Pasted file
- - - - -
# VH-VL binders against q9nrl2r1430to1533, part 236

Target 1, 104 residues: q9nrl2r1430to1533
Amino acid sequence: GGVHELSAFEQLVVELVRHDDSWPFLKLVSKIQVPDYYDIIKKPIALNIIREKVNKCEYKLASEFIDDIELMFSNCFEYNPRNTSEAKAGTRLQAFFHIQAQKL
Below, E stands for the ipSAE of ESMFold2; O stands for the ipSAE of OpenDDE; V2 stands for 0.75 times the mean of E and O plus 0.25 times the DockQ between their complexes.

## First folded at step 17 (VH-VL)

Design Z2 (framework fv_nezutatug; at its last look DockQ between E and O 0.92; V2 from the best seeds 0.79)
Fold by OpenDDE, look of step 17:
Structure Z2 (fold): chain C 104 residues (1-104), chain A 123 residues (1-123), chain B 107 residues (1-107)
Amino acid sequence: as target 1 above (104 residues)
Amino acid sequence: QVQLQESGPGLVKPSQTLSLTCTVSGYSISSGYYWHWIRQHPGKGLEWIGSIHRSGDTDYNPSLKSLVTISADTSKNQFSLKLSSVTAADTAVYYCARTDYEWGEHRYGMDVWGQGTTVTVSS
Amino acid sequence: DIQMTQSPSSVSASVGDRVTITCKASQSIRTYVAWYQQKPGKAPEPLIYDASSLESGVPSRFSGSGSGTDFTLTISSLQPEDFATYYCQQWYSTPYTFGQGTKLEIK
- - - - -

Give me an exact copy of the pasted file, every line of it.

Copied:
# VH-VL binders against q9nrl2r1430to1533, part 236

Target 1, 104 residues: q9nrl2r1430to1533
Amino acid sequence: GGVHELSAFEQLVVELVRHDDSWPFLKLVSKIQVPDYYDIIKKPIALNIIREKVNKCEYKLASEFIDDIELMFSNCFEYNPRNTSEAKAGTRLQAFFHIQAQKL
Below, E stands for the ipSAE of ESMFold2; O stands for the ipSAE of OpenDDE; V2 stands for 0.75 times the mean of E and O plus 0.25 times the DockQ between their complexes.

## First folded at step 17 (VH-VL)

Design Z2 (framework fv_nezutatug; at its last look DockQ between E and O 0.92; V2 from the best seeds 0.79)
Fold by OpenDDE, look of step 17:
Structure Z2 (fold): chain C 104 residues (1-104), chain A 123 residues (1-123), chain B 107 residues (1-107)
Amino acid sequence: as target 1 above (104 residues)
Amino acid sequence: QVQLQESGPGLVKPSQTLSLTCTVSGYSISSGYYWHWIRQHPGKGLEWIGSIHRSGDTDYNPSLKSLVTISADTSKNQFSLKLSSVTAADTAVYYCARTDYEWGEHRYGMDVWGQGTTVTVSS
Amino acid sequence: DIQMTQSPSSVSASVGDRVTITCKASQSIRTYVAWYQQKPGKAPEPLIYDASSLESGVPSRFSGSGSGTDFTLTISSLQPEDFATYYCQQWYSTPYTFGQGTKLEIK